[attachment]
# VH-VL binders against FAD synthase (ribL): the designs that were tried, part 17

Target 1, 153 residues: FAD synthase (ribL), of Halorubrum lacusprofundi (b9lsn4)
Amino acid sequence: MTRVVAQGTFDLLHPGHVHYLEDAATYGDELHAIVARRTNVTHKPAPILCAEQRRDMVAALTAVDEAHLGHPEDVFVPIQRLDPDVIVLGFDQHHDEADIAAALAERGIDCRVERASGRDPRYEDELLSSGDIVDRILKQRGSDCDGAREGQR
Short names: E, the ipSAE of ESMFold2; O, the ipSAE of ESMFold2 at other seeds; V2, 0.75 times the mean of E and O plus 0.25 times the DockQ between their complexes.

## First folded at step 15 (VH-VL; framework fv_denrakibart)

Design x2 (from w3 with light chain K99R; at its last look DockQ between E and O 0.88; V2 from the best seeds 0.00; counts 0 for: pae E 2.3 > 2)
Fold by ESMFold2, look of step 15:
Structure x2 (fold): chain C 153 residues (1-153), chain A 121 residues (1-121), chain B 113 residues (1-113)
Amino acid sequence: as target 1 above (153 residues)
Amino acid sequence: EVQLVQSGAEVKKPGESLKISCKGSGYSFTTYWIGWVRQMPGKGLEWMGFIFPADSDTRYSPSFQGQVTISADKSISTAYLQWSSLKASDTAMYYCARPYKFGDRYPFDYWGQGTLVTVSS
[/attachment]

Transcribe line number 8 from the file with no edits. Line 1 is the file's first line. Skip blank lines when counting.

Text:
Structure x2 (fold): chain C 153 residues (1-153), chain A 121 residues (1-121), chain B 113 residues (1-113)